could i buy some off the shelf and let it sit for 15 years and sell it?

    • pecan 3.14159265 says:

      No, you could not. First, you have to abide by agricultural laws which dicate a specific kind of environment cheese must be kept in order for it to be preserved. Most likely, yours would just get moldy.

  12. james says:

    Its not cheddar, it is NACHO cheese.

    At $50 per pound, its Nacho cheese, and its not my cheese either.

    I’ll stick with the Cabot 5-year-old cheddar from the Costco.

  13. Winteridge2 says:

    Wow! 15X cheese! I have to find some. I have had 4X cheddar from Upstate NY, and that is the greatest.

  14. 420greg says:

    I was visiting my sister in Milwaukee this summer and the wife and I went to the public market.
    When I heard she paid $44 for a pound of 24 year old cheese I was seriously considering strangling her right there on the spot.

    Until she gave me a piece. Once you get past the smell it was one of the best things I have ever eaten. Really super sharp, and a little crunchy, like grains of salt inside. I am shipping some home next rip to Wisconsin.

  15. korybing says:

    There is a point where things become so expensive that I wouldn’t be able to enjoy them, especially food items. I’m sure this cheddar is exquisite, but I’m not enough of a cheese connoisseur and I would just feel that the money would be wasted on my poor uneducated tastebuds. The tastebuds that enjoy Kraft cheese cubes.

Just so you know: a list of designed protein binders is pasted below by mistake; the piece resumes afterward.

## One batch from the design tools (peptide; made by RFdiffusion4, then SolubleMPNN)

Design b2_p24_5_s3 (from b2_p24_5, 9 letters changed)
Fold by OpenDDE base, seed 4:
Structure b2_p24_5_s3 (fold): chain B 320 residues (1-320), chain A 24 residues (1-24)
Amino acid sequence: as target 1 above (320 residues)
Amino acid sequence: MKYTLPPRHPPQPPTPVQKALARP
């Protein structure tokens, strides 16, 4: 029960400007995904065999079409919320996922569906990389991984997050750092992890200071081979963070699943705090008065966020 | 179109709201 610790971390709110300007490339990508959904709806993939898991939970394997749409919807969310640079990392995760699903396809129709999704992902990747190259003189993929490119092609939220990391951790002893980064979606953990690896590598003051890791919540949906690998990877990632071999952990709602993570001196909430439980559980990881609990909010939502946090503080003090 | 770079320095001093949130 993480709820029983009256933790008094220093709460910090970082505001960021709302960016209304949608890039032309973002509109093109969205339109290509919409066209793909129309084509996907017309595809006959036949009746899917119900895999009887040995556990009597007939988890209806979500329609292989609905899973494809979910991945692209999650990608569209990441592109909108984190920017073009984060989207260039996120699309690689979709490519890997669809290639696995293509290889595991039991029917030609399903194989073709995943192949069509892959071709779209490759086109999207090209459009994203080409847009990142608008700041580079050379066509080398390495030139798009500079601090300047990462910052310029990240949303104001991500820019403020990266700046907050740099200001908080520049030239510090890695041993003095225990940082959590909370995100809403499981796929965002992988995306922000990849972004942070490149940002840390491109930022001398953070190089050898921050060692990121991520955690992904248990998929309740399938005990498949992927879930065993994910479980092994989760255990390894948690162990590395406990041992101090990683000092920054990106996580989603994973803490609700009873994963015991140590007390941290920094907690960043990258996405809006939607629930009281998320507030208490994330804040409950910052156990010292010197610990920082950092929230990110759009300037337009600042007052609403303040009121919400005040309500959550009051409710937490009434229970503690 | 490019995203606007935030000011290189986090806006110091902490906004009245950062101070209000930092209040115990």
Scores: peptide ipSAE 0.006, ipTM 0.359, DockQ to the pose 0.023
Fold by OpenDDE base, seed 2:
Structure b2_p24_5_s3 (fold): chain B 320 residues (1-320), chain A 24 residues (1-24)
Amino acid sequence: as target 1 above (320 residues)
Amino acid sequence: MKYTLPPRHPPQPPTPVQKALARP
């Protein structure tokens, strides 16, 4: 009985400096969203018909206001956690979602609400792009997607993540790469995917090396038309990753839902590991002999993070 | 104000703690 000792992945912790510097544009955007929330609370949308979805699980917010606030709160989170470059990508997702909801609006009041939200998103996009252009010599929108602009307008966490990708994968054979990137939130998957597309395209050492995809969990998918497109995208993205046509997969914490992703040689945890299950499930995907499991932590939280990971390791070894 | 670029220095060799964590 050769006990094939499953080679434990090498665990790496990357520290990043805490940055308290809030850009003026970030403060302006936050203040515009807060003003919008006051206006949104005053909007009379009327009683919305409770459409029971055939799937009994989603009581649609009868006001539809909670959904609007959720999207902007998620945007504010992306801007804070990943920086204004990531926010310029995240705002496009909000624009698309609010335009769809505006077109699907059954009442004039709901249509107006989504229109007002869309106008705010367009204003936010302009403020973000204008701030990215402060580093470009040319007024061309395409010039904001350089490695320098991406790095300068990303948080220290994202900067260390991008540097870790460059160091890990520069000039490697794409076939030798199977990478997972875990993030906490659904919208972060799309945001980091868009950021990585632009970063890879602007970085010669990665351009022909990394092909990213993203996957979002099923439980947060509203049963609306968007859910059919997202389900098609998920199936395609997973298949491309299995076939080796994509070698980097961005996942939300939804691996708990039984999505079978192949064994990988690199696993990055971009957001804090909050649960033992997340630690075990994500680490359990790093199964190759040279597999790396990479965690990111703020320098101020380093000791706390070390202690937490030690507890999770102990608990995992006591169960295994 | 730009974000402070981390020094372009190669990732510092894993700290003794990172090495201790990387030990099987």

• pecan 3.14159265 says:

      I would be willing to spend about $15 on this, and get a small chunk of cheese, just to try it. The fact that it is so difficult to obtain would prevent me from spirally dangerously out of control, searching the world for aged cheese cubes – but I love cheese enough that I would be willing to pay about $15 and get a few ounces of this superb cheese. Om nom nom nom.

      • Magspie says:

        That’s what I was thinking. $50 is steep, but you don’t have to buy a whole pound do you? If no one packages it smaller you could always go in with some friends…

  16. Verucalise (Est.February2008) says:


    ….salivating uncontrollably

    • pecan 3.14159265 says:

      Seriously. I’m so tempted to stop by a cheese shop on my way home. There’s nothing like walking eight blocks to the cheese shop to work off the calories.

  17. savvy9999 says:

    Hook’s cheese is freakin’ awesome. I pay them to ship it to me here, five states over. Worth every delicious cheddary cent.

  18. StatusfriedCrustomer says:

    Yuck. I tried some aged cheddar from Fairway once (aged 6 years or so). The thing I disliked most was the texture; it was a combination of regular soft texture with hard flaky bits interspersed. I love cheese, and I love trying all kinds of it, but not that one.

  19. burnedout says:

    My grandparents bought this stuff – it was AMAZING.